Indonesian President Susilo Bambang Yudhoyono said Tuesday he hopes to lower fuel subsidies that are a risk to Southeast Asia's top economy as soon as May, in a new bid to tackle the flashpoint issue.
Yudhoyono gave the clearest sign yet the government wants to hike the price of petrol, which is one of the cheapest in Asia, but cautioned it would only happen once parliament approved compensation for those likely to be affected.
He stopped short of unveiling the first price hike in five years, as some had expected, as his Democratic Party treads carefully after corruption scandals that have dented its popularity ahead of elections due in 2014.
"Fuel subsidies are not healthy and present a risk for the economy," he said of the payouts that gobble up a huge chunk of the state budget and have been blamed for widening the current account deficit.
They "need to be reduced by raising the fuel price in stages," he told an audience of local leaders gathered in Jakarta from across Indonesia.
He said the government would hike prices once parliament approved a revised state budget in May that included compensation for those affected, with such measures as providing subsidised rice and scholarships for studying.
"We hope parliament has a sense of crisis, urgency and responsibility and will approve the budget as soon as possible," he added.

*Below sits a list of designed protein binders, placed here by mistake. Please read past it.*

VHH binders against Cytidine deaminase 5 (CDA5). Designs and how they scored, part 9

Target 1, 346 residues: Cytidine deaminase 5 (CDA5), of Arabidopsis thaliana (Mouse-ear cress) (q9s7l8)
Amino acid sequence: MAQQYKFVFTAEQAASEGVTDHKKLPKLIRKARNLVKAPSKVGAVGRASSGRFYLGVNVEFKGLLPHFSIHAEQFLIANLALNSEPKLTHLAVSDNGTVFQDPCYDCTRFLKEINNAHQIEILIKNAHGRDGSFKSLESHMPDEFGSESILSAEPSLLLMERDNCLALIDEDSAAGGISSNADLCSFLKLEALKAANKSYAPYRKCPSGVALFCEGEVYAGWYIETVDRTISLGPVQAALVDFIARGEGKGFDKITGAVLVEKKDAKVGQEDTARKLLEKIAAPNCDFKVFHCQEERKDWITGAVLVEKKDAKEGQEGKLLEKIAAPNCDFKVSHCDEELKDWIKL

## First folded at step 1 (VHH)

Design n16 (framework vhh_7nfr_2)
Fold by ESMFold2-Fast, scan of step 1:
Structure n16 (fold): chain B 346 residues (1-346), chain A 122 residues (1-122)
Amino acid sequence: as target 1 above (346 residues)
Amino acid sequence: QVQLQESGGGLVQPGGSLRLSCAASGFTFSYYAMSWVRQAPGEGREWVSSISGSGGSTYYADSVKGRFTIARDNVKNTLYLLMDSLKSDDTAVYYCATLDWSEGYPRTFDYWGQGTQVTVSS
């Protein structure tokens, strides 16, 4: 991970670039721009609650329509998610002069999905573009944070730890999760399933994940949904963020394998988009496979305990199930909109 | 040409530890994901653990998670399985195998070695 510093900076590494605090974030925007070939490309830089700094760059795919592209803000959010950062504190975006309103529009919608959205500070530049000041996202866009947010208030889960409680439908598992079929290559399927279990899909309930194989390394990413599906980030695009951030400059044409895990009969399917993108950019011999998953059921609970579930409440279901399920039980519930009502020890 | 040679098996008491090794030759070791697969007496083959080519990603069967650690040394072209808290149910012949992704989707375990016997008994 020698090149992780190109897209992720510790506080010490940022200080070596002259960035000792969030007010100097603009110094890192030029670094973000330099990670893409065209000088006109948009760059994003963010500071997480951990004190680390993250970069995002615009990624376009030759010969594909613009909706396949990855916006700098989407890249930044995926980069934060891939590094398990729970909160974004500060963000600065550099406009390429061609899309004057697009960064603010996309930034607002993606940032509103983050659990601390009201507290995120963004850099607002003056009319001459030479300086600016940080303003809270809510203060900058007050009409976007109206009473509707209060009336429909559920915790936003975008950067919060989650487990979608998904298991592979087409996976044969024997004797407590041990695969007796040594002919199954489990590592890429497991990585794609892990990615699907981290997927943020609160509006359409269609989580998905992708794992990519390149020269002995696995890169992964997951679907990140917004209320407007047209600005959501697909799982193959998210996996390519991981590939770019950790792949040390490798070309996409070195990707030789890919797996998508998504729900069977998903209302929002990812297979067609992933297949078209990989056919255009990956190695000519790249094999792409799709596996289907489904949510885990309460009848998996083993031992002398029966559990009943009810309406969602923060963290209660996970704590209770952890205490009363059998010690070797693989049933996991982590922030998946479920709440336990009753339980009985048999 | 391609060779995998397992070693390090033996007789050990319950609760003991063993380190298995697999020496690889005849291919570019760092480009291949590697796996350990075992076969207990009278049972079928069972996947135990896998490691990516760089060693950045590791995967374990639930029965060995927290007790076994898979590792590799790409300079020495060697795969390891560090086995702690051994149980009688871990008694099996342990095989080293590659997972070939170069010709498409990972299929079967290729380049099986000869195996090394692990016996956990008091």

Fuel subsidies have been a flashpoint issue in Indonesia for years, and recent attempts to hike prices have failed in the face of nationwide protests.
Unions have pledged to stage demonstrations on Wednesday against the planned hike, which could swell traditional Labour Day protests.
After the president's speech, Energy Minister Jero Wacik said the government now planned to hike prices of petrol for all vehicles to a level not above 6,500 rupiah ($0.67). Currently, it costs $0.46 a litre.
A previous plan to hike prices for just private cars has been dropped following criticism it would be hard to enforce.
A hike has concerned not just the increasing number of motorists in Indonesia, but also the wider public who fear it will push up inflation.